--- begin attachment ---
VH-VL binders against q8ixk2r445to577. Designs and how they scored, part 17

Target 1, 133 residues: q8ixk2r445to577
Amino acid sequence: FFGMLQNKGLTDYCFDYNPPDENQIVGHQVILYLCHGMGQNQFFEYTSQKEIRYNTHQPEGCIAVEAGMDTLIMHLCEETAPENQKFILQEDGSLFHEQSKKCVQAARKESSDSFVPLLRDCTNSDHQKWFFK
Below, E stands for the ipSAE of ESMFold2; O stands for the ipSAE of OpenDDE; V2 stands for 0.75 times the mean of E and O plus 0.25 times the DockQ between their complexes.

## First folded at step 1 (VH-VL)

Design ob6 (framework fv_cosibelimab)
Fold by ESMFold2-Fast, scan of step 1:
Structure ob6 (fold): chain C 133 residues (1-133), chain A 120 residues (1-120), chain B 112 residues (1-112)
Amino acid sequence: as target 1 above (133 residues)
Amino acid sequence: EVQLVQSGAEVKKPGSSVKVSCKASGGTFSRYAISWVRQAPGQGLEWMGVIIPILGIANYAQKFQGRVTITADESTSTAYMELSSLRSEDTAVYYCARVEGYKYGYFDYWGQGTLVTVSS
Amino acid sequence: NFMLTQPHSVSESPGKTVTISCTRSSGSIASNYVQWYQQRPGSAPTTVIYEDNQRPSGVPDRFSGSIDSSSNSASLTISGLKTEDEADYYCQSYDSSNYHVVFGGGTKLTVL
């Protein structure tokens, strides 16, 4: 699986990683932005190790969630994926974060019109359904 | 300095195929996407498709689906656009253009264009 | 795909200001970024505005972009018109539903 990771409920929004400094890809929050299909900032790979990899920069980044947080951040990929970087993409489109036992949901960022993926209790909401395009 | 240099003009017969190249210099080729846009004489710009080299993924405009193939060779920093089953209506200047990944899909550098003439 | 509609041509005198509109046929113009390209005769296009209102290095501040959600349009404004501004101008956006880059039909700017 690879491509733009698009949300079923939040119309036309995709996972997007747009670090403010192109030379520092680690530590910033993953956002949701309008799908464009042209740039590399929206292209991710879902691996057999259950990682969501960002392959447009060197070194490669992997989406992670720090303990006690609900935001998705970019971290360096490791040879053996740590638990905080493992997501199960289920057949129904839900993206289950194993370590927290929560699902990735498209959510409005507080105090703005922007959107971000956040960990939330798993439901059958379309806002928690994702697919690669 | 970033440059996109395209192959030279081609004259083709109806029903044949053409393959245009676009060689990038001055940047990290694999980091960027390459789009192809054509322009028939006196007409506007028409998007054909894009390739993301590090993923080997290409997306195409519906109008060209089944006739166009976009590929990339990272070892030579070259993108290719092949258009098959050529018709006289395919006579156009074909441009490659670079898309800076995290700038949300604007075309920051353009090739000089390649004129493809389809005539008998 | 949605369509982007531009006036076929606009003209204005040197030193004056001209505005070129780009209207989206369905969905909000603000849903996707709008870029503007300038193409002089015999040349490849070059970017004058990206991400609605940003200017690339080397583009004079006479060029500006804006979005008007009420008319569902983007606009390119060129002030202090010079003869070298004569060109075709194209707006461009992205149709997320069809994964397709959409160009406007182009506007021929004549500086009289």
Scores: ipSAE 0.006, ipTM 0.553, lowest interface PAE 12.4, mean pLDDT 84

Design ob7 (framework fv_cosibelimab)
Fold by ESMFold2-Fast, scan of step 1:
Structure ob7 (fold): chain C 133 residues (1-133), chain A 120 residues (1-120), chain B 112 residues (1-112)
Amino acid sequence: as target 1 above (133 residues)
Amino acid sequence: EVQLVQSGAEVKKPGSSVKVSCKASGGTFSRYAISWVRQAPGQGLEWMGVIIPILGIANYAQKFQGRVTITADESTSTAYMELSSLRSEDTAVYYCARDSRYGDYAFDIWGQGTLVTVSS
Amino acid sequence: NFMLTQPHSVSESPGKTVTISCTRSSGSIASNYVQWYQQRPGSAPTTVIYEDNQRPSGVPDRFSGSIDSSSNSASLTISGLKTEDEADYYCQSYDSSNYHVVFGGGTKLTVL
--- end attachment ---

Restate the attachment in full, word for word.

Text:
VH-VL binders against q8ixk2r445to577. Designs and how they scored, part 17

Target 1, 133 residues: q8ixk2r445to577
Amino acid sequence: FFGMLQNKGLTDYCFDYNPPDENQIVGHQVILYLCHGMGQNQFFEYTSQKEIRYNTHQPEGCIAVEAGMDTLIMHLCEETAPENQKFILQEDGSLFHEQSKKCVQAARKESSDSFVPLLRDCTNSDHQKWFFK
Below, E stands for the ipSAE of ESMFold2; O stands for the ipSAE of OpenDDE; V2 stands for 0.75 times the mean of E and O plus 0.25 times the DockQ between their complexes.

## First folded at step 1 (VH-VL)

Design ob6 (framework fv_cosibelimab)
Fold by ESMFold2-Fast, scan of step 1:
Structure ob6 (fold): chain C 133 residues (1-133), chain A 120 residues (1-120), chain B 112 residues (1-112)
Amino acid sequence: as target 1 above (133 residues)
Amino acid sequence: EVQLVQSGAEVKKPGSSVKVSCKASGGTFSRYAISWVRQAPGQGLEWMGVIIPILGIANYAQKFQGRVTITADESTSTAYMELSSLRSEDTAVYYCARVEGYKYGYFDYWGQGTLVTVSS
Amino acid sequence: NFMLTQPHSVSESPGKTVTISCTRSSGSIASNYVQWYQQRPGSAPTTVIYEDNQRPSGVPDRFSGSIDSSSNSASLTISGLKTEDEADYYCQSYDSSNYHVVFGGGTKLTVL
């Protein structure tokens, strides 16, 4: 699986990683932005190790969630994926974060019109359904 | 300095195929996407498709689906656009253009264009 | 795909200001970024505005972009018109539903 990771409920929004400094890809929050299909900032790979990899920069980044947080951040990929970087993409489109036992949901960022993926209790909401395009 | 240099003009017969190249210099080729846009004489710009080299993924405009193939060779920093089953209506200047990944899909550098003439 | 509609041509005198509109046929113009390209005769296009209102290095501040959600349009404004501004101008956006880059039909700017 690879491509733009698009949300079923939040119309036309995709996972997007747009670090403010192109030379520092680690530590910033993953956002949701309008799908464009042209740039590399929206292209991710879902691996057999259950990682969501960002392959447009060197070194490669992997989406992670720090303990006690609900935001998705970019971290360096490791040879053996740590638990905080493992997501199960289920057949129904839900993206289950194993370590927290929560699902990735498209959510409005507080105090703005922007959107971000956040960990939330798993439901059958379309806002928690994702697919690669 | 970033440059996109395209192959030279081609004259083709109806029903044949053409393959245009676009060689990038001055940047990290694999980091960027390459789009192809054509322009028939006196007409506007028409998007054909894009390739993301590090993923080997290409997306195409519906109008060209089944006739166009976009590929990339990272070892030579070259993108290719092949258009098959050529018709006289395919006579156009074909441009490659670079898309800076995290700038949300604007075309920051353009090739000089390649004129493809389809005539008998 | 949605369509982007531009006036076929606009003209204005040197030193004056001209505005070129780009209207989206369905969905909000603000849903996707709008870029503007300038193409002089015999040349490849070059970017004058990206991400609605940003200017690339080397583009004079006479060029500006804006979005008007009420008319569902983007606009390119060129002030202090010079003869070298004569060109075709194209707006461009992205149709997320069809994964397709959409160009406007182009506007021929004549500086009289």
Scores: ipSAE 0.006, ipTM 0.553, lowest interface PAE 12.4, mean pLDDT 84

Design ob7 (framework fv_cosibelimab)
Fold by ESMFold2-Fast, scan of step 1:
Structure ob7 (fold): chain C 133 residues (1-133), chain A 120 residues (1-120), chain B 112 residues (1-112)
Amino acid sequence: as target 1 above (133 residues)
Amino acid sequence: EVQLVQSGAEVKKPGSSVKVSCKASGGTFSRYAISWVRQAPGQGLEWMGVIIPILGIANYAQKFQGRVTITADESTSTAYMELSSLRSEDTAVYYCARDSRYGDYAFDIWGQGTLVTVSS
Amino acid sequence: NFMLTQPHSVSESPGKTVTISCTRSSGSIASNYVQWYQQRPGSAPTTVIYEDNQRPSGVPDRFSGSIDSSSNSASLTISGLKTEDEADYYCQSYDSSNYHVVFGGGTKLTVL